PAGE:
Our arrival at the hospital was like that of a movie star. There were cameras, other officers, and other fellow paramedics as well. We make our way down the hall to the trauma room. We transferred care, and I walked out side. It was at this point that I began to feel reality again. I opened up the back of my ambulance and stared at the mess that was that call. Not really thinking straight, I thought…

“man, I wish I finished that pizza.”

A walk landed my about 75 yards away from that ambulance and at the entrance to the hospital’s heli-pad. An officer from the city approached me and began to make small talk. His superior was not far behind him. They both asked if we were okay, and gave us both a hug. It was a simple gesture that had a profound impact on me to this day. Let’s put all the bull shit aside. When shit hits the fan, we are here for each other.

I remember thinking to myself, “I am completely fine. This is something that will pass in a day or two.”

We went back to base, “on-scened” a roll-over with ejection and one unconscious. No big deal. I can’t tell you what I did on that call, because frankly I had no F*cking clue!

At the base, there was a CISM team waiting in the office. I had no idea what CISM was supposed to be. I thought it was just a bull shit way for people to get out of the rest of their shift and take a couple of days off. So, of course I didn’t take it seriously. We talked, laughed, cried, got angry so on and so forth. The CISM team members were more than supportive about giving us their contact information and knowing that we weren’t alone in dealing with this.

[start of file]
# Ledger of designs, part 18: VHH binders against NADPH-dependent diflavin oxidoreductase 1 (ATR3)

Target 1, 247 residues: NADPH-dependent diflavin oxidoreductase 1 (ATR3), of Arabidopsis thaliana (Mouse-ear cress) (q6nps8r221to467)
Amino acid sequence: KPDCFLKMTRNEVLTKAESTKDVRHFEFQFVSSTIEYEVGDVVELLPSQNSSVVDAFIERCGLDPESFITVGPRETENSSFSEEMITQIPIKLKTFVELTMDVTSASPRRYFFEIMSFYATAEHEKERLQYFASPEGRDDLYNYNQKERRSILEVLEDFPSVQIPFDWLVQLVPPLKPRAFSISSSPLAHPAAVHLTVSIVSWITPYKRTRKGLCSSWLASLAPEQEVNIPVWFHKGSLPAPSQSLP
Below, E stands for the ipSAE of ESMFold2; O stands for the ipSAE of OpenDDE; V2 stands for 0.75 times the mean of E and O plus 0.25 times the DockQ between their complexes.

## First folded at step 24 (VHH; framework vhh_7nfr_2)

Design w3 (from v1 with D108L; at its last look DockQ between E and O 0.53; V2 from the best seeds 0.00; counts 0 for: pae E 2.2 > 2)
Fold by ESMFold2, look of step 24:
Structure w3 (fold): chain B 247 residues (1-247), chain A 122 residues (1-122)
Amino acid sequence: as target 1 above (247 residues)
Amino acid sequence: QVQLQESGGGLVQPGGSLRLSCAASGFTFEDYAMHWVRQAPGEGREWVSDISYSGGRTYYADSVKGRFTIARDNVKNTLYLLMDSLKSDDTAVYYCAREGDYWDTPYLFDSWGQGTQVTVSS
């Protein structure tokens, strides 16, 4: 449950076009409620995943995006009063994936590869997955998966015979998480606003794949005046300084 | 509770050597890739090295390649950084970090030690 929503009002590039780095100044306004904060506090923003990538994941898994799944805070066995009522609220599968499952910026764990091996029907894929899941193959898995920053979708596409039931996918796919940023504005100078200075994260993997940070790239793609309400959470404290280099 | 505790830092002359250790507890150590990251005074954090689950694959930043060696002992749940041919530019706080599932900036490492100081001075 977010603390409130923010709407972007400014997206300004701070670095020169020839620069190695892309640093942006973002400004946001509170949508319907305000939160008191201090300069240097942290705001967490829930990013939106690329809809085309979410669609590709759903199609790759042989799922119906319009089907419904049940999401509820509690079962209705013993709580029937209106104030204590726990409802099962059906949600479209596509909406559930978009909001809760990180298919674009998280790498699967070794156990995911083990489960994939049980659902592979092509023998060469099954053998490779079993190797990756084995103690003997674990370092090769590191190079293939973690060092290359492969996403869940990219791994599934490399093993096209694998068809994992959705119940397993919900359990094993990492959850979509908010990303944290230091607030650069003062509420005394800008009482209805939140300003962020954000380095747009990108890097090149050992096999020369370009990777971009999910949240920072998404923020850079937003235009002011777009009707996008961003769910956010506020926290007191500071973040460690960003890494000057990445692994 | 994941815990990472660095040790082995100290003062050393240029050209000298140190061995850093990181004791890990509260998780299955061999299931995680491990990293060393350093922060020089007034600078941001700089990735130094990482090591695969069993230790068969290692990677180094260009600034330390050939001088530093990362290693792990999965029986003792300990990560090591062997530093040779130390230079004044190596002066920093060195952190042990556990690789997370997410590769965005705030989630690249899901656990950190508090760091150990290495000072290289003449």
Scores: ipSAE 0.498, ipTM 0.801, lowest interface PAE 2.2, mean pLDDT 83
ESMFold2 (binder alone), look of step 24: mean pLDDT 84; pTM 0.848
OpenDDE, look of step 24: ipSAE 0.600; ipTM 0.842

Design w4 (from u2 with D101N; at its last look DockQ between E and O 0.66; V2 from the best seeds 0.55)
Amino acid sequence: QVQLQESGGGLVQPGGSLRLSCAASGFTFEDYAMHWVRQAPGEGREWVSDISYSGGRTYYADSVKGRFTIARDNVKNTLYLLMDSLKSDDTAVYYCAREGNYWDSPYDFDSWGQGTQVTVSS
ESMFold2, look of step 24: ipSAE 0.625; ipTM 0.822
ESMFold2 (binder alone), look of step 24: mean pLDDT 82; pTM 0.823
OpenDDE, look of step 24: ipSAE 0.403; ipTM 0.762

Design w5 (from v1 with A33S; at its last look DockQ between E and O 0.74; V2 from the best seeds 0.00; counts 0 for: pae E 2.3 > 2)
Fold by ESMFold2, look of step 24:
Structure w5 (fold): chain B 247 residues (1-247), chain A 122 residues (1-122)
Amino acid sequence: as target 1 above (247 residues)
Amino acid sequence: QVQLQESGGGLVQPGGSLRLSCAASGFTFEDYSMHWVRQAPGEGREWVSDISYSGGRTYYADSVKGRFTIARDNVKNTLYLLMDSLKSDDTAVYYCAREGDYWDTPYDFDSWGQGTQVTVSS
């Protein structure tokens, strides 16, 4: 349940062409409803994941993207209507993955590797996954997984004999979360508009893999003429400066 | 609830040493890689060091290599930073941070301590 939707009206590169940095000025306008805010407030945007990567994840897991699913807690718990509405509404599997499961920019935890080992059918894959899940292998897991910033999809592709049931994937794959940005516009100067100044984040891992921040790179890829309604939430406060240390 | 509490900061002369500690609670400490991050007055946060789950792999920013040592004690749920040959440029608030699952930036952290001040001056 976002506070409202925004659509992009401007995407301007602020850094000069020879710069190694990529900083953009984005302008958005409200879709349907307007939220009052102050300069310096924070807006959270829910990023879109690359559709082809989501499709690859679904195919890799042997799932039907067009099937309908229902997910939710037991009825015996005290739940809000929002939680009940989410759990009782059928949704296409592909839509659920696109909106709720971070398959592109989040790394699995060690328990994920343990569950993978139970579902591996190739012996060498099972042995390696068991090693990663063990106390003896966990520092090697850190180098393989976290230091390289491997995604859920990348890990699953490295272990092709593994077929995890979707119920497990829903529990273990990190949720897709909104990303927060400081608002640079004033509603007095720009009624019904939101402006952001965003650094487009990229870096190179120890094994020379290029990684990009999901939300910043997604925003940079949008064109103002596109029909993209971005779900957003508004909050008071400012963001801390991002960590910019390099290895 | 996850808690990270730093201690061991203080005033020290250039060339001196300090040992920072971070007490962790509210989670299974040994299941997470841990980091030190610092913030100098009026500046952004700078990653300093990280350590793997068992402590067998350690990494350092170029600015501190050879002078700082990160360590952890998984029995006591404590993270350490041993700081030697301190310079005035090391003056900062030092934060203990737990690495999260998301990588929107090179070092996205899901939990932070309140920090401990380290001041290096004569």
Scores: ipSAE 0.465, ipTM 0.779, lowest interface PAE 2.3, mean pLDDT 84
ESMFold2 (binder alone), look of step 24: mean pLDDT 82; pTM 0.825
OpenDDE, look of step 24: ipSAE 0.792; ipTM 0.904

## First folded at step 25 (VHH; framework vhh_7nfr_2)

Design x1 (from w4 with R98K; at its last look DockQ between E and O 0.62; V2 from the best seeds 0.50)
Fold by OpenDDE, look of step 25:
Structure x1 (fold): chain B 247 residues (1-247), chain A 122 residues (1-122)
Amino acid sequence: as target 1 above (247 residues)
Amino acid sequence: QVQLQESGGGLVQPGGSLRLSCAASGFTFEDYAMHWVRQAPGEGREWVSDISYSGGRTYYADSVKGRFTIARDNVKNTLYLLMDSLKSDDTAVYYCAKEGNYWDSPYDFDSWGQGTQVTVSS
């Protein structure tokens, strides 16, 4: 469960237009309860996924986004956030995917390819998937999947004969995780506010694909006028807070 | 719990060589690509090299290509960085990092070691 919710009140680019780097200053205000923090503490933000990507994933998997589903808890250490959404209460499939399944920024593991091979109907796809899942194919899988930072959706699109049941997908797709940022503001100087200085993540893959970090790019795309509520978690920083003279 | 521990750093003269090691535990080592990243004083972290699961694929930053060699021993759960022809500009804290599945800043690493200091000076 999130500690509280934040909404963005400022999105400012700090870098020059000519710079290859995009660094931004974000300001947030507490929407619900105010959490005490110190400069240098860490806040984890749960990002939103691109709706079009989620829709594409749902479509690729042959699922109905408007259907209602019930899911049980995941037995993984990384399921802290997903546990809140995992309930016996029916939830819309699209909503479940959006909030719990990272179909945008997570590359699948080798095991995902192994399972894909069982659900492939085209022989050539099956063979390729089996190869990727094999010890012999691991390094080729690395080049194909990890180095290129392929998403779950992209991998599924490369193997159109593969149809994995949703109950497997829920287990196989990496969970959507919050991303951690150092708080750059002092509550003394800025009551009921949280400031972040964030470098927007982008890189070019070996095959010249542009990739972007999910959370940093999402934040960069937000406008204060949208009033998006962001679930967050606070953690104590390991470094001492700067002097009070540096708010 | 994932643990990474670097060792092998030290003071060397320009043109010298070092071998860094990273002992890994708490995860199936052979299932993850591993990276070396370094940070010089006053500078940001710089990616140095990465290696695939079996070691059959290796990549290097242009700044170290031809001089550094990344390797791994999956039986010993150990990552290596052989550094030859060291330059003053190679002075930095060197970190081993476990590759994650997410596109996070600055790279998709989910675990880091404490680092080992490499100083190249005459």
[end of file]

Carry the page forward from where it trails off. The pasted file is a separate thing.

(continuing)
Fast forward a few weeks and many hours of missed sleep. I was irritable, nasty, and very quickly approaching “burnt-out.” Definitely not good for someone who is only two years into the profession at this point. I got a bitch slap from my friends and got my butt into gear. Talked to a professional and worked out some long-standing issues I had. Forgive me for not going into detail, I just want to keep that out of it.

Do I still have your attention? Okay, good. If you scroll all the way back up to the top of this post, you will see that I started it based on faith. Whoever your God may be, he/she/it/they can often give you a deeper understanding of why things are happening. Even if that understanding is that you’re not meant to understand. In this case, thankfully the kid survived. He had obviously go thru major therapy but last call, I was told he would be just fine. I will never know if this was because of, or in spite of what I did. All I know is I got to play a role in the big plan.

I am certainly not here to preach to you as providers. We all know that we get into this profession to help each other. I am opening this part of my life to you, my fellow public safety personnel, so that you don’t forget that in the process of caring for everyone else…you still need to care for yourself.

Feel free to comment, let me know about ways that you deal with the stresses of “the job.” It is always interesting to hear about other people’s stories.